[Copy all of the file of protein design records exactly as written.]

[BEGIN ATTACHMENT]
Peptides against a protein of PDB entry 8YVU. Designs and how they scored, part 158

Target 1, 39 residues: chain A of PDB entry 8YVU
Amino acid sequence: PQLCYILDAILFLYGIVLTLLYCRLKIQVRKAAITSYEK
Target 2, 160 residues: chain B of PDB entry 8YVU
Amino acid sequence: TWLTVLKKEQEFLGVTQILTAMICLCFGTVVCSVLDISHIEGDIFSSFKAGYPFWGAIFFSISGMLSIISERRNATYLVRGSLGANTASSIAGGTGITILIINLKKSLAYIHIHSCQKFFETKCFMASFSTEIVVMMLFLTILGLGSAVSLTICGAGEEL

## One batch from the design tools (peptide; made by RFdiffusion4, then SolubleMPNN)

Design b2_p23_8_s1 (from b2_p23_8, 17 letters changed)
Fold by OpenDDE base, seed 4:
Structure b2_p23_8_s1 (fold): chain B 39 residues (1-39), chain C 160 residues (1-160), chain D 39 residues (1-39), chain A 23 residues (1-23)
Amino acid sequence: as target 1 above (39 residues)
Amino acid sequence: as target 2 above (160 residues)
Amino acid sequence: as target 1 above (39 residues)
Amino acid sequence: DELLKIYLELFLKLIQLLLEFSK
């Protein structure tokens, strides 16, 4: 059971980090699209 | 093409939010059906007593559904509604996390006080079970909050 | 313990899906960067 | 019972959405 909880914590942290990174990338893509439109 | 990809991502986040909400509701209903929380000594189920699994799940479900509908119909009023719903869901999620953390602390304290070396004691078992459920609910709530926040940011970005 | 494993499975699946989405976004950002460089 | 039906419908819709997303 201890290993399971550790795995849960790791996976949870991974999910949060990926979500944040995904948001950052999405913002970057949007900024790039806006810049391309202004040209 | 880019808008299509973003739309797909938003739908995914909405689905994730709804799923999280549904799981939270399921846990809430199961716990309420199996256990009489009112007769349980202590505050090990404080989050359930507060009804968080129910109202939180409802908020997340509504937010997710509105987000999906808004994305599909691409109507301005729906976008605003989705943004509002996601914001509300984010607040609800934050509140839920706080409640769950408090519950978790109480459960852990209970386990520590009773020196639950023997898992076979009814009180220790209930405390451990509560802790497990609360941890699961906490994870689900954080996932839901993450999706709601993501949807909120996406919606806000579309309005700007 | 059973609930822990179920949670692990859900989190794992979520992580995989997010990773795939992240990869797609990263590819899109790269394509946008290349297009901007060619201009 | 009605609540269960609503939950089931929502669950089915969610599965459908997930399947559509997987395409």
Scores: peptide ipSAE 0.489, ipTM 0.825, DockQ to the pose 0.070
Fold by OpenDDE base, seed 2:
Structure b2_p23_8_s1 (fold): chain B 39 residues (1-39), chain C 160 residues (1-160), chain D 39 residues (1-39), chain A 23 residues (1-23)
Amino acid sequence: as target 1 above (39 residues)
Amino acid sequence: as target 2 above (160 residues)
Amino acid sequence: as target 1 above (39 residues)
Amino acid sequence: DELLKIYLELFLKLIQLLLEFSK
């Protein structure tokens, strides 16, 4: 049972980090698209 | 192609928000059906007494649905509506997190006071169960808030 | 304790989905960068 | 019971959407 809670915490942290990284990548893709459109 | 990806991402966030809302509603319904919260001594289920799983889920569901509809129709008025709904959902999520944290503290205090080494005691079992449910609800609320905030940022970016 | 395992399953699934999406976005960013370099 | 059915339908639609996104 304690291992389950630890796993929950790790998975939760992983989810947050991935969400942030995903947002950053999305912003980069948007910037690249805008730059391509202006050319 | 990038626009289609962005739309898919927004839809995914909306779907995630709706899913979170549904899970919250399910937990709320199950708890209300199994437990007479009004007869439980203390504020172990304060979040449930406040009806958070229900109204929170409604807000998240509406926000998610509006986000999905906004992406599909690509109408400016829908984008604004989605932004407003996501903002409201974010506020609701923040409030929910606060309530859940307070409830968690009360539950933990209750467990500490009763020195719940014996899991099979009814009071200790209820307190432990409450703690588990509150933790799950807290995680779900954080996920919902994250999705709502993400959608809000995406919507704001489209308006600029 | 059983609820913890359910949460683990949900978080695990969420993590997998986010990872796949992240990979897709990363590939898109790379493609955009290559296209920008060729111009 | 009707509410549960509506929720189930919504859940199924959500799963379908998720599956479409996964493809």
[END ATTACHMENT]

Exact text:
Peptides against a protein of PDB entry 8YVU. Designs and how they scored, part 158

Target 1, 39 residues: chain A of PDB entry 8YVU
Amino acid sequence: PQLCYILDAILFLYGIVLTLLYCRLKIQVRKAAITSYEK
Target 2, 160 residues: chain B of PDB entry 8YVU
Amino acid sequence: TWLTVLKKEQEFLGVTQILTAMICLCFGTVVCSVLDISHIEGDIFSSFKAGYPFWGAIFFSISGMLSIISERRNATYLVRGSLGANTASSIAGGTGITILIINLKKSLAYIHIHSCQKFFETKCFMASFSTEIVVMMLFLTILGLGSAVSLTICGAGEEL

## One batch from the design tools (peptide; made by RFdiffusion4, then SolubleMPNN)

Design b2_p23_8_s1 (from b2_p23_8, 17 letters changed)
Fold by OpenDDE base, seed 4:
Structure b2_p23_8_s1 (fold): chain B 39 residues (1-39), chain C 160 residues (1-160), chain D 39 residues (1-39), chain A 23 residues (1-23)
Amino acid sequence: as target 1 above (39 residues)
Amino acid sequence: as target 2 above (160 residues)
Amino acid sequence: as target 1 above (39 residues)
Amino acid sequence: DELLKIYLELFLKLIQLLLEFSK
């Protein structure tokens, strides 16, 4: 059971980090699209 | 093409939010059906007593559904509604996390006080079970909050 | 313990899906960067 | 019972959405 909880914590942290990174990338893509439109 | 990809991502986040909400509701209903929380000594189920699994799940479900509908119909009023719903869901999620953390602390304290070396004691078992459920609910709530926040940011970005 | 494993499975699946989405976004950002460089 | 039906419908819709997303 201890290993399971550790795995849960790791996976949870991974999910949060990926979500944040995904948001950052999405913002970057949007900024790039806006810049391309202004040209 | 880019808008299509973003739309797909938003739908995914909405689905994730709804799923999280549904799981939270399921846990809430199961716990309420199996256990009489009112007769349980202590505050090990404080989050359930507060009804968080129910109202939180409802908020997340509504937010997710509105987000999906808004994305599909691409109507301005729906976008605003989705943004509002996601914001509300984010607040609800934050509140839920706080409640769950408090519950978790109480459960852990209970386990520590009773020196639950023997898992076979009814009180220790209930405390451990509560802790497990609360941890699961906490994870689900954080996932839901993450999706709601993501949807909120996406919606806000579309309005700007 | 059973609930822990179920949670692990859900989190794992979520992580995989997010990773795939992240990869797609990263590819899109790269394509946008290349297009901007060619201009 | 009605609540269960609503939950089931929502669950089915969610599965459908997930399947559509997987395409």
Scores: peptide ipSAE 0.489, ipTM 0.825, DockQ to the pose 0.070
Fold by OpenDDE base, seed 2:
Structure b2_p23_8_s1 (fold): chain B 39 residues (1-39), chain C 160 residues (1-160), chain D 39 residues (1-39), chain A 23 residues (1-23)
Amino acid sequence: as target 1 above (39 residues)
Amino acid sequence: as target 2 above (160 residues)
Amino acid sequence: as target 1 above (39 residues)
Amino acid sequence: DELLKIYLELFLKLIQLLLEFSK
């Protein structure tokens, strides 16, 4: 049972980090698209 | 192609928000059906007494649905509506997190006071169960808030 | 304790989905960068 | 019971959407 809670915490942290990284990548893709459109 | 990806991402966030809302509603319904919260001594289920799983889920569901509809129709008025709904959902999520944290503290205090080494005691079992449910609800609320905030940022970016 | 395992399953699934999406976005960013370099 | 059915339908639609996104 304690291992389950630890796993929950790790998975939760992983989810947050991935969400942030995903947002950053999305912003980069948007910037690249805008730059391509202006050319 | 990038626009289609962005739309898919927004839809995914909306779907995630709706899913979170549904899970919250399910937990709320199950708890209300199994437990007479009004007869439980203390504020172990304060979040449930406040009806958070229900109204929170409604807000998240509406926000998610509006986000999905906004992406599909690509109408400016829908984008604004989605932004407003996501903002409201974010506020609701923040409030929910606060309530859940307070409830968690009360539950933990209750467990500490009763020195719940014996899991099979009814009071200790209820307190432990409450703690588990509150933790799950807290995680779900954080996920919902994250999705709502993400959608809000995406919507704001489209308006600029 | 059983609820913890359910949460683990949900978080695990969420993590997998986010990872796949992240990979897709990363590939898109790379493609955009290559296209920008060729111009 | 009707509410549960509506929720189930919504859940199924959500799963379908998720599956479409996964493809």